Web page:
"What does it say about the state of our exchanges that trader on proprietary and execution desks now can buy a software program to alert them to the activities of Co-Located Algo Servers?

“HFT Alert, the first real time software designed to detect high frequency and algorithmic trading systems. HFT Alert identifies when these trading systems are running and what stocks are being affected. HFT Alert can detect several types of algorithms as well as stocks experiencing elevated quote rates associated with algorithmic trading.”

We are now apparently in a silicon based arms race to learn when quotes are real and when they are spoofed faux quotes driven by HFT algos designed to increase volatility.

The exchanges once operated fro the greater good of the investing public, akin to nonprofit utilities. They are now hellbent on chasing away private investors who will eventually learn that this is a zero sum game, and co-located HFTs are a tax on saving and investments."


Monday, October 03, 2011

Now it gets interesting

* As I mentioned yesterday, the markets were right on the edge of a technical cliff and if things remained dicey in Europe it could spell trouble.  Well, Europe appears to be a complete mess and that led stocks sharply lower again in the US.  We've now closed below key technical levels for the first time.  In each of the previous sell-offs we've bounced off these levels intraday and closed around 1120 on the S&P 500.  Today was different because we never got that bounce and stocks have continued to sell-off after the close.

I'm a big believer in reviewing an investment's fundamentals and making decisions based on those fundamentals.  However, in Wall Street terms that makes me the guy doing math with an abacus and writing letters in script to be sent via pony express.  Today's market is all about the program traders and the programs are not going to react well to this new data. 

* Also, out tonight Goldman upped their prediction of US recession to 40% but that could have been skewed by the rumor that Goldman employees are going bonus-less this year.  They also predict MORE Fed easing (because clearly that has fixed everything so far) and recessions in both France and Germany.  Good times.

* One of my most visited posts back at the height of the meltdown dealt with the NYS Teachers' Retirement fund holdings that had taken a bath on certain positions.  I predicted at that time that the poor performance of the retirement fund would lead to increased contribution rates for local employers (schools) which would ultimately contribute to local budget crunches.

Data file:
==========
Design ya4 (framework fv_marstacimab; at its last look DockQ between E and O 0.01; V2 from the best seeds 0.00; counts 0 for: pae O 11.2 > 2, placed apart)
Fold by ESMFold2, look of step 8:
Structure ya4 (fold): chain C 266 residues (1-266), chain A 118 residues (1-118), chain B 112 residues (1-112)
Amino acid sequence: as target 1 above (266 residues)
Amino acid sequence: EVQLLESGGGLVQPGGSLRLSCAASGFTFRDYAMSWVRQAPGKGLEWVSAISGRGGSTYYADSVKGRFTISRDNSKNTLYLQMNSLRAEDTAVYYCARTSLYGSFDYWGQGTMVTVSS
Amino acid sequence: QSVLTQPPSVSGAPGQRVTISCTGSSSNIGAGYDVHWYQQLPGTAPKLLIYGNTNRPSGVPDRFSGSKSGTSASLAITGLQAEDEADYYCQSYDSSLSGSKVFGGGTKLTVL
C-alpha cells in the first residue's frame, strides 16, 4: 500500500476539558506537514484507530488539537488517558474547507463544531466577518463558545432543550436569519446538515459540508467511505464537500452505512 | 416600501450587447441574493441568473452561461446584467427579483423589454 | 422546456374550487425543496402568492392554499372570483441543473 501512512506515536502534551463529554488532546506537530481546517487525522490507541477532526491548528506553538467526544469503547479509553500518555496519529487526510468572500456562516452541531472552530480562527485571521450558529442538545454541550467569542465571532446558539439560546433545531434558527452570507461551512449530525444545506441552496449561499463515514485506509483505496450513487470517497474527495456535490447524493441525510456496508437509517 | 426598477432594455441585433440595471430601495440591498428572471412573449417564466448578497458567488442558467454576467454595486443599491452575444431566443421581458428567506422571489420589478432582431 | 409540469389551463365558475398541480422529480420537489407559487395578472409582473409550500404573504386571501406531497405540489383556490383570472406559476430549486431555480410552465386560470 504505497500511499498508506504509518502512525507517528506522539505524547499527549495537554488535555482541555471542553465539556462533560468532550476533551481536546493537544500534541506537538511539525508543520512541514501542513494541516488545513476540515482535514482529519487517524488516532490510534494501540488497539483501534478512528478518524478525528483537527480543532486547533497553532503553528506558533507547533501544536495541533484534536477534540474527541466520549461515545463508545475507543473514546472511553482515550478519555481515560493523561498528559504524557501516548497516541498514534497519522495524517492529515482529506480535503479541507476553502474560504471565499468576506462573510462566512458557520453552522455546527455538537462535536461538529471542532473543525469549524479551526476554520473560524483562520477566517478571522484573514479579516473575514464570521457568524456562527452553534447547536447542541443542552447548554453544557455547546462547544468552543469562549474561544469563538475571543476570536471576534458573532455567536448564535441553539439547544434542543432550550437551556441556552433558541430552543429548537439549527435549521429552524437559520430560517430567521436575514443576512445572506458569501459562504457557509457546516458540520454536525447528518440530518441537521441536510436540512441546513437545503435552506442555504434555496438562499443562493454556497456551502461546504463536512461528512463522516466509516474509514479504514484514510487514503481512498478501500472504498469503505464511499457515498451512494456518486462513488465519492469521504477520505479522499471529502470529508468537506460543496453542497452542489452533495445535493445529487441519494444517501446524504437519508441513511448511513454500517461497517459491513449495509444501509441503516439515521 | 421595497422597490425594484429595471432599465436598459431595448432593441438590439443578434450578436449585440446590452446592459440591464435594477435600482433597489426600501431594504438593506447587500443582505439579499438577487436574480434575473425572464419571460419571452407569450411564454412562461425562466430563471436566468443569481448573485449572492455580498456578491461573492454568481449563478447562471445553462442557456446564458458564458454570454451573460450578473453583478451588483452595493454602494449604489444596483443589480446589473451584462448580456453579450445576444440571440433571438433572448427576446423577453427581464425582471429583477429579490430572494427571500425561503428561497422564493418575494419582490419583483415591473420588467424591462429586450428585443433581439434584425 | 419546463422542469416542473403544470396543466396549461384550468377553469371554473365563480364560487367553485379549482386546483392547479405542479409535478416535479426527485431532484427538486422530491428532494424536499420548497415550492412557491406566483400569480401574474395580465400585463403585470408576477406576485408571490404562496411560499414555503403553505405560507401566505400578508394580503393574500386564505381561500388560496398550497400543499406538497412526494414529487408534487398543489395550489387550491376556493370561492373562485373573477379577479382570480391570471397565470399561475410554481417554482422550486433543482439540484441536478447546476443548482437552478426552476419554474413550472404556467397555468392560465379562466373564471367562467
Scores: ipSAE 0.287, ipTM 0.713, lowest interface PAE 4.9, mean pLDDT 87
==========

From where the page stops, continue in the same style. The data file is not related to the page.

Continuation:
Well, here we go again.  I took a look at the TRS holdings as of 6/30/11 which included roughly 1,930 stocks in their equity portfolio valued at $41.4 billion.  While the fund has a wide range of holdings (close to 2,000 stocks) the top 25 holdings represent roughly 30% of the total equity holdings or $12.2 billion as of 6/30/11.  A couple of interesting facts assuming nothing has changed since June:

1) Apple is on the verge of becoming the fund's largest holding with a current value of $995 million UP $103 million over the past 3 months while the market has fallen 16%.  ExxonMobil is currently the largest holding in the fund at $1.01 billion but another down day in the market, coupled with the prospect of an Iphone5 launch tomorrow means it's likely Apple will be the top holding by the end of the week.

2) The fund's top 25 holdings have seen their values fall by $1.4 billion since June 30th.  The biggest losers include household names like ExxonMobil (down $145 million), General Electric (down $127 million), JP Morgan ($141 million), Citigroup ($152 million), and Bank of America ($158 million).

Again this is just a snapshot in time and it most likely doesn't represent the actual results (I expect the fund sold some of these shares during the sell-off) but if this trend doesn't reverse districts are likely to be facing rising pension contribution rates again this year which will make the budget process for school districts very challenging next year.


Sunday, October 02, 2011

Where have I heard this story before?

Asian markets are down about 2% across the board on fears that the latest Greek bailout efforts are starting to unwind.  There lots of unsettling rumors about European banks but until the sun rises in Europe they will likely remain just rumors. 

This story just keeps repeating as we grind along in the markets.  Unfortunately, we stand at a really tenuous spot for the chart readers.  Remember, we had a MONSTER stock market rally off the absolute bottom in March 2009.  Stocks soared from their March lows up about 72% by the end of 2009.  It was a rally of historic proportions but not without precedent.  At the time I pointed out that huge rallies also occurred in the midst of the Great Depression.

Well, from Jan 2010 to Oct 2011 we've gone effectively nowhere in the stock market (down roughly 1%) over that 22 month period.  If we break below 1120 for the S&P 500 the computers will go haywire trying to figure out the next move.  The charts might signal a new low, but we've bounced off those levels almost every time this year.

It should be a very fun week.  Oh, and #occupyWallStreet is probably not going anywhere as the weather improves in NY this week. 

Keep circulating my contact info if you know someone with a good idea who'd like to discuss their business plan.  My info -